An activist investor has called on AOL, the struggling digital media company, to consider five new board members and explore the sale of its patent portfolio, which it said could be worth up to $1bn.
Starboard Value LP, which owns 5.2 per cent of AOL, said it was "troubled that the company remains closed-minded to alternative value creation initiatives, and instead appears solely focused on pursuing the status quo".
The move follows a letter Starboard sent to AOL in December, when it expressed disappointment with the company's direction. AOL is attempting to kick-start its online advertising business with a premium content strategy that includes sites like the Huffington Post and TechCrunch, while managing the decline of its internet access service.
Starboard's nominees include Jeffrey Smith, chief executive of Starboard; Ronald Epstein, head of a company that helps sell patents; Steven Fink, who once managed investments for Oracle chief executive Larry Ellison; and two other executives with digital media experience.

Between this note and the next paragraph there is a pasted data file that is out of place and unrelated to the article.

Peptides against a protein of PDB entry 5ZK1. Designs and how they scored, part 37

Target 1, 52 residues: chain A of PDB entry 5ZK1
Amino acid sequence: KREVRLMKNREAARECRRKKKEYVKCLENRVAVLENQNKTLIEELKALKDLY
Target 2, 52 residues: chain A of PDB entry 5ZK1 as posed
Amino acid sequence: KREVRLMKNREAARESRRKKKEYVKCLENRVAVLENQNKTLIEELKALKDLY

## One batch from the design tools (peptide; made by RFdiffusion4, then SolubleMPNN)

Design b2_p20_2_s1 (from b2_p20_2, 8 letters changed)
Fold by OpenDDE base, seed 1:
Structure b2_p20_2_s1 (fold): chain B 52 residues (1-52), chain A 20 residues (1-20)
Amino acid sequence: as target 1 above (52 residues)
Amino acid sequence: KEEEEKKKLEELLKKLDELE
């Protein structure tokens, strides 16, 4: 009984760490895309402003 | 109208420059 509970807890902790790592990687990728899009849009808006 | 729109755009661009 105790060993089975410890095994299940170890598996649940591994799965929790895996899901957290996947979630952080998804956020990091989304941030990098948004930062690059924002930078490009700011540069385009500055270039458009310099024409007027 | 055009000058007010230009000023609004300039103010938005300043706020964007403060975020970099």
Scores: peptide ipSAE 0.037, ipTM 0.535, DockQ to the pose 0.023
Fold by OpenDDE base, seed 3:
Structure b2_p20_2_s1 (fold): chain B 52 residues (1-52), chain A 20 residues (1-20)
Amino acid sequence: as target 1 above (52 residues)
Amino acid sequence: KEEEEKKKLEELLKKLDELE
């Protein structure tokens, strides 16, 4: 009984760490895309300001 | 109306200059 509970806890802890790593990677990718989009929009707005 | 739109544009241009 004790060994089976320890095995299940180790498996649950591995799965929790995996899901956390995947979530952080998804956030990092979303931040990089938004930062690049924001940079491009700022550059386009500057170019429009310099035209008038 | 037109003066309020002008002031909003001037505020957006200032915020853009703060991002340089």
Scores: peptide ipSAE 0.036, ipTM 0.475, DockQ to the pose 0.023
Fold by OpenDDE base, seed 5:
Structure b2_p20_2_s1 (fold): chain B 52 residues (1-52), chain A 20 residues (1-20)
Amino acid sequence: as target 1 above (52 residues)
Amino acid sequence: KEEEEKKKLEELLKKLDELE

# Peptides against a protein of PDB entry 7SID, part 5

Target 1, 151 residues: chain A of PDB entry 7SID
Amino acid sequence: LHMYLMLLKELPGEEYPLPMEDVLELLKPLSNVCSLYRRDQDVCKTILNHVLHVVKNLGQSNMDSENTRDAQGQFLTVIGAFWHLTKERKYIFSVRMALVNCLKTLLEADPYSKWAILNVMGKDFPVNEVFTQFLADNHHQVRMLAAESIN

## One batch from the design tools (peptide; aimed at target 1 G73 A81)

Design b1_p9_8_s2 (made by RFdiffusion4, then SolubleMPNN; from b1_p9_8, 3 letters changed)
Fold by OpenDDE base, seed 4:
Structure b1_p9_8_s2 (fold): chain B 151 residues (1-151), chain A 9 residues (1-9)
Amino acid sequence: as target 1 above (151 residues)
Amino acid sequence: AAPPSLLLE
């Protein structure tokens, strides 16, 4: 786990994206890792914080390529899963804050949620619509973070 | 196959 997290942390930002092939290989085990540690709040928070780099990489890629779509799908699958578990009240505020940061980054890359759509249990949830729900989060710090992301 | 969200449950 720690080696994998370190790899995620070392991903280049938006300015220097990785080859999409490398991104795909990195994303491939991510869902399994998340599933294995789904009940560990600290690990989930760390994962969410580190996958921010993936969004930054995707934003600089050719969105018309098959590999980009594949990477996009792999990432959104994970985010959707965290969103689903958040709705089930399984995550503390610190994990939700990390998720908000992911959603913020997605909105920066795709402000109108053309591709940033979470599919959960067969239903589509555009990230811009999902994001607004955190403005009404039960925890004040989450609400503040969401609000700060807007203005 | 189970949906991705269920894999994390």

AOL said it had met Starboard several times and offered to work with the investor "to help shape" its board's composition and size. One person familiar with the talks said AOL had agreed to consider "qualified" board candidates but disagreed with Starboard's nominees.
AOL said it had already begun reviewing its patent portfolio last year, before Starboard's first letter.
Starboard's latest statement came a day before AOL's deadline for nominating directors for its annual meeting, expected in May. AOL stock is up 80 per cent since its 2011 low and up 20 per cent this year but still below its valuation when it was spun off from Time Warner in December 2009.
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